In the Visayas and Mindanao, we trained laboratory teachers of teacher-training universities in Leyte, Cadiz, Valencia, Negros Oriental and Mati, Davao state university for intern education students to experience handling a Pagsasarili Preschool. As the former UNESCO Secretary-General of the Philippine National Commission, I was able to get funding for projects promoting EFA for sustainable development, such as the training of public school teachers in Region 3 on the Montessori Cosmic Curriculum, the integration of this in the HEKASI subjects of pilot classes in Sen. Maria Kalaw Katigbak Memorial School in Lipa City, and the integration of the Pagsasarili curriculum into the public elementary school in Angeles City, called the EFA-Dakar Pilot Project for Quality Basic Education.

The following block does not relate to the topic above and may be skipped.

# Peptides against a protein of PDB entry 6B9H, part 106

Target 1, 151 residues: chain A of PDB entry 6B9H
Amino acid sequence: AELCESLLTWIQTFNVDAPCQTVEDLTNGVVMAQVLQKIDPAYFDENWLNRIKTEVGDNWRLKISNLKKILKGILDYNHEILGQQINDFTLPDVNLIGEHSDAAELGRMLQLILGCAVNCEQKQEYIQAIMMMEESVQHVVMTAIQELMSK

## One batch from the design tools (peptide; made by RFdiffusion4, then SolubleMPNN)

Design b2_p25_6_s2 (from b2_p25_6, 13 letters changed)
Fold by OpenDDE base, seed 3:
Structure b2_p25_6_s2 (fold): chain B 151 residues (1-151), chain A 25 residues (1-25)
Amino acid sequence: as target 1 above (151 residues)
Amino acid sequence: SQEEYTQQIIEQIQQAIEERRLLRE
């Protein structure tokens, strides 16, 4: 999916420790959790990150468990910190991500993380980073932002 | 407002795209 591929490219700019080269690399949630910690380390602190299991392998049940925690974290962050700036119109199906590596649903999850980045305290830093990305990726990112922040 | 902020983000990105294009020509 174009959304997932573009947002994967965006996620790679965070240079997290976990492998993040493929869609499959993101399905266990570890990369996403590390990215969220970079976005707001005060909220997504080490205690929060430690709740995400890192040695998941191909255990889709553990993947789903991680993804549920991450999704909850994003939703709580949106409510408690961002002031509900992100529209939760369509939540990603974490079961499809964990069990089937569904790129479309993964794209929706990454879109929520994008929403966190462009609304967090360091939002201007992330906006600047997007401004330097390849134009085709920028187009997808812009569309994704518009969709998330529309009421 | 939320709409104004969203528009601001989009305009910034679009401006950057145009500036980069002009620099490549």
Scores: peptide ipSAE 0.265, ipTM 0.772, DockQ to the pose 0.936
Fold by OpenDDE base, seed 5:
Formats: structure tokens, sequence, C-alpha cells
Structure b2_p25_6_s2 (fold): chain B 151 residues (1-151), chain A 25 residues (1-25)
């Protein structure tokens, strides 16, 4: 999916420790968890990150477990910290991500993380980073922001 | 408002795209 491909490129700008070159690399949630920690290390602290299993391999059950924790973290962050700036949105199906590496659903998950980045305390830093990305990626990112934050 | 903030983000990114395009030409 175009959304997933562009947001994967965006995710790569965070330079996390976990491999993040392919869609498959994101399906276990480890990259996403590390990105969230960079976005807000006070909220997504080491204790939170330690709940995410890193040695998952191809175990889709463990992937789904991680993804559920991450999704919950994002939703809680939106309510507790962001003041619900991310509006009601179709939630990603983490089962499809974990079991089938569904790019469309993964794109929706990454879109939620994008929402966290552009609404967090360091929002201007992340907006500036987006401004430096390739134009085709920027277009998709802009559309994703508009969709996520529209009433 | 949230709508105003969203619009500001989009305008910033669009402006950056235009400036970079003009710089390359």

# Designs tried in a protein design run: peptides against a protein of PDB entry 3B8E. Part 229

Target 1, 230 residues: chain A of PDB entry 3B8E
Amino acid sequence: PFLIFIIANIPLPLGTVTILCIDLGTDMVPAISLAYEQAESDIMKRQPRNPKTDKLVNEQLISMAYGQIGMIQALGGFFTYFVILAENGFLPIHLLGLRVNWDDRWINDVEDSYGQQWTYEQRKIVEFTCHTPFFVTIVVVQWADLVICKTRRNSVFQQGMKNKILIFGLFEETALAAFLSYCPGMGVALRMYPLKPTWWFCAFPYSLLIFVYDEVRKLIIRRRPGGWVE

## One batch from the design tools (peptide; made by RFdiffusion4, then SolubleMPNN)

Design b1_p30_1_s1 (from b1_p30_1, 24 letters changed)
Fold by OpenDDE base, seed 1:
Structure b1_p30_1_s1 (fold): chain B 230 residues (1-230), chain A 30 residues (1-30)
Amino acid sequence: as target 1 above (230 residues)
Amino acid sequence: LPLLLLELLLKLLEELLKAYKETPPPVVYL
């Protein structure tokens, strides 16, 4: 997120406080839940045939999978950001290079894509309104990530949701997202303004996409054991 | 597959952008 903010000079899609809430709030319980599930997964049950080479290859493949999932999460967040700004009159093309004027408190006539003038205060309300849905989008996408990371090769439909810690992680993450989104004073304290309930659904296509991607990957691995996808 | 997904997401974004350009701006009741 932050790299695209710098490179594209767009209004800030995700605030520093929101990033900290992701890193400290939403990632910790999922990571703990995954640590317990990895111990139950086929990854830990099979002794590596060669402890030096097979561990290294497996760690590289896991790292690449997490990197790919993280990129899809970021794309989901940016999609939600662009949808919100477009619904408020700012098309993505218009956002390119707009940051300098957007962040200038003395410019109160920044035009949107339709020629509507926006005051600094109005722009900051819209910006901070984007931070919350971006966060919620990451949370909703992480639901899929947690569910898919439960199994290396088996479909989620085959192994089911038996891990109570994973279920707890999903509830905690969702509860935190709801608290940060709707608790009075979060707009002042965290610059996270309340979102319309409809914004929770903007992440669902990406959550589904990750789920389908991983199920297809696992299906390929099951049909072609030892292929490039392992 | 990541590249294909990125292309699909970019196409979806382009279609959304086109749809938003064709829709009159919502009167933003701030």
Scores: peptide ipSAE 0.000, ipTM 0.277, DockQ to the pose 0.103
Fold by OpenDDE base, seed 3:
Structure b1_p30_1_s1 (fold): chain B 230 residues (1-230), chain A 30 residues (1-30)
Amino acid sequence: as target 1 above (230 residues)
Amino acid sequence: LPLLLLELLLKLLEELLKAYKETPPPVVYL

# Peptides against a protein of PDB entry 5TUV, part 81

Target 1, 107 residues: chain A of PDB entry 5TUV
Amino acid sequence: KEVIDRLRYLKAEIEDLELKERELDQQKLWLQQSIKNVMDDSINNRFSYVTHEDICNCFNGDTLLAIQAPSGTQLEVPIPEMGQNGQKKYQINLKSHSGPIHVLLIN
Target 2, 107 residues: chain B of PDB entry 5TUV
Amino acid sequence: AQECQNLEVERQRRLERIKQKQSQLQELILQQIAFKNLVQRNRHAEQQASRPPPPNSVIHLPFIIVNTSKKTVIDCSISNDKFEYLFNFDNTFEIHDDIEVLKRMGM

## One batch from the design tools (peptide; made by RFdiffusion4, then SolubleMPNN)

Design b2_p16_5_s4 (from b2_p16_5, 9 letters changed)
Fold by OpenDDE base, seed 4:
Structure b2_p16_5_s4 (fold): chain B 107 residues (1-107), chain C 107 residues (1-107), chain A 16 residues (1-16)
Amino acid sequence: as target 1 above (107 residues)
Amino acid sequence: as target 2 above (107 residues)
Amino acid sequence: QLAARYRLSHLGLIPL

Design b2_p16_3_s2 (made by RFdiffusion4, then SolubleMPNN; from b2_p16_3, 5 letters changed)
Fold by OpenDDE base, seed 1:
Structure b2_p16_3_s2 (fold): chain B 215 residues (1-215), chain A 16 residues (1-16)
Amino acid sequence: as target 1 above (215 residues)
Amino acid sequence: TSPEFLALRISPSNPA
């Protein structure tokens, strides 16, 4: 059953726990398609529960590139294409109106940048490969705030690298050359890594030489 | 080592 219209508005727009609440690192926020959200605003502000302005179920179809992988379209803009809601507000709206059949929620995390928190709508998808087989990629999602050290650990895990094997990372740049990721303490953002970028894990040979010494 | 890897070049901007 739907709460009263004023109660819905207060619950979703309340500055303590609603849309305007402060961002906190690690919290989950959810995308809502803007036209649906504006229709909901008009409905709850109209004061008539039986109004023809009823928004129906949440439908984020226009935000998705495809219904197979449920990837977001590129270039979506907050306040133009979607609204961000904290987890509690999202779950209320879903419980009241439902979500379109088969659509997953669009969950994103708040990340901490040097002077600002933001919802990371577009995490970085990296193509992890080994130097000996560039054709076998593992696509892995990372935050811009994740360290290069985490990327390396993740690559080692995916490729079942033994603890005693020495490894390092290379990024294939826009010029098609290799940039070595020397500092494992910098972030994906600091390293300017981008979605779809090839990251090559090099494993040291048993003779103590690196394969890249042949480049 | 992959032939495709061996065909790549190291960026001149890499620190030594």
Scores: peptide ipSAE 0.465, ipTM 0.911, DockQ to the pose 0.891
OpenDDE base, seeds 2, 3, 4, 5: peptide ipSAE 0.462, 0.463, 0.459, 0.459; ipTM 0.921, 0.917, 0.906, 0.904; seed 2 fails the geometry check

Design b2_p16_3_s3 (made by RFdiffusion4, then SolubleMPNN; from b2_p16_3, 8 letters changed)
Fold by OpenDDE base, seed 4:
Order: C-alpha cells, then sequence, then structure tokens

The Joan of Arc of the Visayas aids agri projects

PRM Foundation, Inc. Pablita Rosal Magbanua is the descendant of Teresa Ferraris Magbanua, considered the Joan of Arc of the Visayas after being the only woman who led troops against Spanish, Japanese and American forces. PRM Foundation executive director Genevieve Magbanua Lao established it in honor of her mother. It is dedicated to providing financial assistance and grants for individuals and groups who apply bio-dynamic principles in intensifying economic growth of such products as bamboo, abaca, aqua-resources and other indigenous resources.

The foundation first operated on Ms. Lao’s retirement fund in 1999 and having grown through the years they now receive foreign funding for their projects. Sourcing funds for farmers, fishermen and the like is easy but a donee foundation is obliged to pay taxes for these foreign funds if they are not recognized by DSWD as a SWDA. Ms. Lao’s desire to help is dampened by so much government regulations but in the long run, this is intended to prevent the spread of bogus organizations.